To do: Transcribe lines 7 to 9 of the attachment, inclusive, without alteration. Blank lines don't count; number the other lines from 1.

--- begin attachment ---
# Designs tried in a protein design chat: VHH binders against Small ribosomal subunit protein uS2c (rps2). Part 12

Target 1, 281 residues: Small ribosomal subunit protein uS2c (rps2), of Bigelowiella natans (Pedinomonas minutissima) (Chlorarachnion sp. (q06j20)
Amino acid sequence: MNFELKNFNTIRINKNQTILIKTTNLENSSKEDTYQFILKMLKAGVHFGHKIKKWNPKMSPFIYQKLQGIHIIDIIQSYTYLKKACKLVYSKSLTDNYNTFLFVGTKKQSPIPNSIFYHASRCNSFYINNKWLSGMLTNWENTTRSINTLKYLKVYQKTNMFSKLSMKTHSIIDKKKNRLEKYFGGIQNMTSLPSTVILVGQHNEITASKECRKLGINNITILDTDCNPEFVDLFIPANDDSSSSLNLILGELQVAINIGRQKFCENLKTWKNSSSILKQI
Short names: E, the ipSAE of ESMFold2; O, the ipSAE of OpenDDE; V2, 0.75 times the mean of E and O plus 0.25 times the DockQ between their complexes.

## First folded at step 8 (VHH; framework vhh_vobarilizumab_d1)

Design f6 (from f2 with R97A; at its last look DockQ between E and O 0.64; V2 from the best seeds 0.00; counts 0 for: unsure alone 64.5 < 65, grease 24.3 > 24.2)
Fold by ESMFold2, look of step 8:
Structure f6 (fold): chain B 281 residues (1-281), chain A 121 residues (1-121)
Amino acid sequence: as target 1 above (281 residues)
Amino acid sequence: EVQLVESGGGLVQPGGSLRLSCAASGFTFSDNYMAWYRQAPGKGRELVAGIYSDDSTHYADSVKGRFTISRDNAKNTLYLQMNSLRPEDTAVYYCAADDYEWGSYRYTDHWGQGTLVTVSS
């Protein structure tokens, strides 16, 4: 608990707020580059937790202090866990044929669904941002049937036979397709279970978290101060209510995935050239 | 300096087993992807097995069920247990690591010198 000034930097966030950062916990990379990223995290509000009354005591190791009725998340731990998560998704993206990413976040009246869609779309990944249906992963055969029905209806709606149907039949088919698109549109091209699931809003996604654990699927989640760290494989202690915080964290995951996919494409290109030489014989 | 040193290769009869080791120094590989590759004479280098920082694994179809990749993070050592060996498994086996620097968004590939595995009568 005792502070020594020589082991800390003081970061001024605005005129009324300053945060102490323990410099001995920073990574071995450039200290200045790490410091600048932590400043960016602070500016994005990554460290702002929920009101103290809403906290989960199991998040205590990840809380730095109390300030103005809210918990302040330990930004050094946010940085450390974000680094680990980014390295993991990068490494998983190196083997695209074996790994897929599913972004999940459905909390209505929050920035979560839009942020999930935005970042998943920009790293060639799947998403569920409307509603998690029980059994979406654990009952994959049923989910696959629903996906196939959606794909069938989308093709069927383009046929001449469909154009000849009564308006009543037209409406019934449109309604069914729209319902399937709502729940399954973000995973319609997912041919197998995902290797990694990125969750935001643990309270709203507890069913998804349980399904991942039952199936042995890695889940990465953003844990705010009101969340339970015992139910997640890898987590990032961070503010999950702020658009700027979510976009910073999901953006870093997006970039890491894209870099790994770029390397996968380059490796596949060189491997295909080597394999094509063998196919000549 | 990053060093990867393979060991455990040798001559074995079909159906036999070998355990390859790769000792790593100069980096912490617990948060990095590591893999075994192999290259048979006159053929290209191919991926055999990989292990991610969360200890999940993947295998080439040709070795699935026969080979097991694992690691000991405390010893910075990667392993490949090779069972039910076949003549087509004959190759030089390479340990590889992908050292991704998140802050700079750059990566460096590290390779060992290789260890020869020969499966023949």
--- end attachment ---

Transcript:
Fold by ESMFold2, look of step 8:
Structure f6 (fold): chain B 281 residues (1-281), chain A 121 residues (1-121)
Amino acid sequence: as target 1 above (281 residues)